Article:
The first import of German Langshan Chickens was made by Major Croad from various Asiatic stock. In 1904 a Croad Langshan Club was formed to develop the bird and now differs from the Modern or German Langshan.
The German were imported into Germany from England in 1879 where they were selected for the clean legged form. They had black Minorca added for egg capacity and this altered their form to a more upright stance.
The Black Langshan originated in Northern China, where it has been bred over a long period of years.
Males weigh around 9lbs (4kgs) and females weigh around 6.6lbs (3kgs).
Large sized eggs
Brown color eggs with a yellow tinge
Production per year
180 eggs per annum
When do they start laying eggs?
From 20 weeks old
German Langshan Characteristics
Temperament / Are they good as pets?
German Langshan chickens are good pets as they are easy to tame and especially calm. That being said, it is always best to keep a close eye on young children around chickens as they can still act out.
How do I tame German Langshan chickens?
The most successful method of taming chickens is to pick them up whilst they are still chicks in order to get them used to human contact.
If you have older chickens you should try and feed them directly out of your hand to tame them instead. Use treats – who doesn’t love treats!
If you have bought older chickens make sure to ask whether they are tamed before you buy them.
How many do I need to buy?
You should have at least 2 chickens, but the more the better as chickens get lonely.
How much space do they need?
If possible, it is best to keep this breed free range. This means you need 250 square feet or more per chicken.
Will they mix with my other chickens?
They should mix with your other chickens; however, as they are rather large chickens care needs to be taken when integrating with chickens that are considerably smaller.
German Langshan Chickens are dual purpose fowls of the Asiatic Class and are smaller than the Brahma and Cochin and more active. The male develops a well-spread tail with the sickles often reaching sixteen or seventeen inches. Wow!
The closely-fitting saddle feathers, full hackled neck and upright carriage give the effect of a short back. The surface plumage throughout is close and smooth.
The body in both sexes should be evenly balanced on straight legs, with very little backward bend at the hocks. The height of the Langshan should be gained by depth of body not from the length of their legs. Available in Black, Blue, White, Cuckoo and Birchen in Europe.
What should I feed them?
The best thing to feed newly hatched chicks is growers mash as this has a higher protein content which will help them grow big and strong.
They can be feed this until 6 weeks when you should give them chicken pellets. Chicken pellets are pelletized chicken feed that has between 15-16% protein content and can be fed to them until they are 16 weeks old.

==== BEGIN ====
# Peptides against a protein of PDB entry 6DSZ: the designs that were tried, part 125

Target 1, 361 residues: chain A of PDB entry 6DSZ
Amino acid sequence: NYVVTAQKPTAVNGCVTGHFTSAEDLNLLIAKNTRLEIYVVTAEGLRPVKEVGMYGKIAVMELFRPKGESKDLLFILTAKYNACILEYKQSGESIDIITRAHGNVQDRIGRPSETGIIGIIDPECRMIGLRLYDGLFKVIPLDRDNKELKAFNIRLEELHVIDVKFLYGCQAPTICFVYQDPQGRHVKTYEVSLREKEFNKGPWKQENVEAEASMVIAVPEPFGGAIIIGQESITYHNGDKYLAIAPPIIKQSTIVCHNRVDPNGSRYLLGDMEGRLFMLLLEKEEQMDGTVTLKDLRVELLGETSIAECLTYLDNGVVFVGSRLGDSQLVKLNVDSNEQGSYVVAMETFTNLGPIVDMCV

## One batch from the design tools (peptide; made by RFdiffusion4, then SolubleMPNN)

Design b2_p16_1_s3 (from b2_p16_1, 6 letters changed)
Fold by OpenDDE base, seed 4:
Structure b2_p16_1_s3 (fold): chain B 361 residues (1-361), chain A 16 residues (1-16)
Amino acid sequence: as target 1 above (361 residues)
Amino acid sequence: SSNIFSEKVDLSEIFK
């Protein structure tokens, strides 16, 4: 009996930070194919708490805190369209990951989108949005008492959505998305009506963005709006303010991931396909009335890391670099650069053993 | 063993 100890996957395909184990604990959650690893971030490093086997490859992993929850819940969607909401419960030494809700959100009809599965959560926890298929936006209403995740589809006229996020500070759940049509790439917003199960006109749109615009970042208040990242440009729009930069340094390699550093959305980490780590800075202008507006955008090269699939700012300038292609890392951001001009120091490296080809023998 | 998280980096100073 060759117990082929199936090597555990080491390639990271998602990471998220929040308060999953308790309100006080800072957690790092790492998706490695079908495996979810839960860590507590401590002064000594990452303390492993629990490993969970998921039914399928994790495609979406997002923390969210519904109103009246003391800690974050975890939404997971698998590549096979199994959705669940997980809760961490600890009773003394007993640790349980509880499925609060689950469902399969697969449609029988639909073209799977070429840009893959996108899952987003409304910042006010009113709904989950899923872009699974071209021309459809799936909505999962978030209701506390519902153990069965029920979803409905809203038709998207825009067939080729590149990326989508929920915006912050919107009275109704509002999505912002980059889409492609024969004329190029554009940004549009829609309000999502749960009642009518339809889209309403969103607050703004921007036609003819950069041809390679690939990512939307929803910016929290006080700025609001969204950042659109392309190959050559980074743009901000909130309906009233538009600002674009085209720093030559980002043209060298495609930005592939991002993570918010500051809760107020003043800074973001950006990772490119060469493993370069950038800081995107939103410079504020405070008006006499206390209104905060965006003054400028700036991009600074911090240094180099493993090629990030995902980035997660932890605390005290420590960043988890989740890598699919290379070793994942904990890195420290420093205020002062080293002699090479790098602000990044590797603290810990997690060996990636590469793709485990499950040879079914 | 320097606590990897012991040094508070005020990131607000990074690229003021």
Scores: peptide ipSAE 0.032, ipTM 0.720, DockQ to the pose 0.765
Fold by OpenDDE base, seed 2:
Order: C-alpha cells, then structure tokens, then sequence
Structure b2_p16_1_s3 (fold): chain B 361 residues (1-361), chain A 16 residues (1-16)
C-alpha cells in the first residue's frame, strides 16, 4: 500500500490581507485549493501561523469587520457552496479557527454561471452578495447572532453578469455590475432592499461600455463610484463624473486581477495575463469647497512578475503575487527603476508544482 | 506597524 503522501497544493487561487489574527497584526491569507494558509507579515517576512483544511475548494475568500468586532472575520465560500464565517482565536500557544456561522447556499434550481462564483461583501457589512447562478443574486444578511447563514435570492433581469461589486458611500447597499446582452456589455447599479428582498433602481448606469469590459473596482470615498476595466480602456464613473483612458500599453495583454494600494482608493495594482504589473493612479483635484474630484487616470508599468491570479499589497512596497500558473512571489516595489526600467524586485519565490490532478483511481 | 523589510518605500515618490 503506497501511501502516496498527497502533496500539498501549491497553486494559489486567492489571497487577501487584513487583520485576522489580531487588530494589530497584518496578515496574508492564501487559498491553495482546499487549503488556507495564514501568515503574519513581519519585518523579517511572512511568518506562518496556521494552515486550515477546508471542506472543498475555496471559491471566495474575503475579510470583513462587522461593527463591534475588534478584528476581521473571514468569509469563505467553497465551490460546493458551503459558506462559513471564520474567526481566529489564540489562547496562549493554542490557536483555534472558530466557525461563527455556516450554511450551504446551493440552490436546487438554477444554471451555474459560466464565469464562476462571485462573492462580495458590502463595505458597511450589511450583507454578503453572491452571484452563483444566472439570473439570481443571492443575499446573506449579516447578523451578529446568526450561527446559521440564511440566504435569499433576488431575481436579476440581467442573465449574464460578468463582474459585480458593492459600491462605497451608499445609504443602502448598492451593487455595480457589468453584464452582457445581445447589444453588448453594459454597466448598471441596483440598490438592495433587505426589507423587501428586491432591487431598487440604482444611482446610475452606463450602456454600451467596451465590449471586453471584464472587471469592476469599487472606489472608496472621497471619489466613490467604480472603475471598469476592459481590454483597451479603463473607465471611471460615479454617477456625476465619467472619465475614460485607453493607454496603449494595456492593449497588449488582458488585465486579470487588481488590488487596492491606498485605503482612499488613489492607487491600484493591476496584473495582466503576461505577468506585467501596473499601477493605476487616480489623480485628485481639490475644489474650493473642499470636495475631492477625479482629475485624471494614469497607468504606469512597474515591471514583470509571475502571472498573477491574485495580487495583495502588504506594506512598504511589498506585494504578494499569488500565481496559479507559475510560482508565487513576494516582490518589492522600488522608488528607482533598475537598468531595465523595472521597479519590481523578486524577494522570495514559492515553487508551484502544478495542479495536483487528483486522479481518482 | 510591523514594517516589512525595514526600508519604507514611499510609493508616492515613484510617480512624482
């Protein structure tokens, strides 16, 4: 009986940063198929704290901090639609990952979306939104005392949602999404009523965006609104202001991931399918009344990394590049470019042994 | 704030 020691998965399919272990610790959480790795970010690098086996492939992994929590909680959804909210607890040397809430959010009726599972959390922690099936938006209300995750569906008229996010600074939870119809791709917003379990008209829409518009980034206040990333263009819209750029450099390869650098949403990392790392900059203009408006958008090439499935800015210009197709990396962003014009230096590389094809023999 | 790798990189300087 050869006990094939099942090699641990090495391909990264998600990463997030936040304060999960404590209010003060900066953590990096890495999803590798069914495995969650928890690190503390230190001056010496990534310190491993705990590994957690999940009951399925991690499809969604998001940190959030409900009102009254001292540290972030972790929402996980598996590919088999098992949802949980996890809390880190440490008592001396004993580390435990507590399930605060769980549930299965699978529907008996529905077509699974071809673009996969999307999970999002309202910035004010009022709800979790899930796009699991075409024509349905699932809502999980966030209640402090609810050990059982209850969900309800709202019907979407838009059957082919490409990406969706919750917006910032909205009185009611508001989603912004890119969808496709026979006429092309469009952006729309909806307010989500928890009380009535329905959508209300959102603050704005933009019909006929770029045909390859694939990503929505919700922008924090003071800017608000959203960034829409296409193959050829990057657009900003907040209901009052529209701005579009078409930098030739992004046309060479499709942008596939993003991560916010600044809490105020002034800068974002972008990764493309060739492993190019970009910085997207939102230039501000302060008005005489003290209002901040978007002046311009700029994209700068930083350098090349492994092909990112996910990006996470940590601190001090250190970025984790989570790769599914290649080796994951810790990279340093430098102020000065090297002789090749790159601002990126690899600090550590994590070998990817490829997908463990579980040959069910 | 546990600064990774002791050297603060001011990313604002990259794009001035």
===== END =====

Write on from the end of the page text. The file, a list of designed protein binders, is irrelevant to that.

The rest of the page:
Once they reach this age slowly introduce layers mash or pellets, which have around 16% protein. This feed has everything they need in order to make eggs.
How much should I feed them?
Typically each chicken eats around ¼ of a pound (113g) of feed every day. If you start by feeding your chickens this much and then adjust according to how much of this they eat. If they eat all of this quickly then you should up the amount of feed.
You can either leave the feed in a feeder for them to nibble on whenever they want or feed them once in the morning.
What can’t they eat?
There are lots of things that chickens shouldn’t be fed which you can find on our feed section.
The two most important foods to remember to not give your chickens are chocolate and beans as they have phytohemagglutinin and theobromine in which can cause heart problems and lead to fatalities.
Any food that has past its sell by date significantly or has visibly gone off should not be fed to chickens as it can make them very unwell.
What do I need to keep chickens?
You should first start by buying a coop that has 11 square feet per chicken. In the coop there should be a perch for everyone to stand on as they rest at night and laying boxes which you can fill with wood chippings.
The coop needs to have a fence around and over it to prevent predators attacking your birds and it is best if you can sink the fence into the ground so that they can’t dig under it. This breed prefers to be kept free range and needs at least 250 squares feet per chicken outside of the coop.
Make sure that in summer parts of this space is shaded as this breed doesn’t deal well with extreme heat. Their water container needs to be placed in a shaded spot as they only like to drink cool water.
Ensure that the water container is sturdy and can’t be pushed over. Once your chickens start nearing laying age they need access to grit for egg production.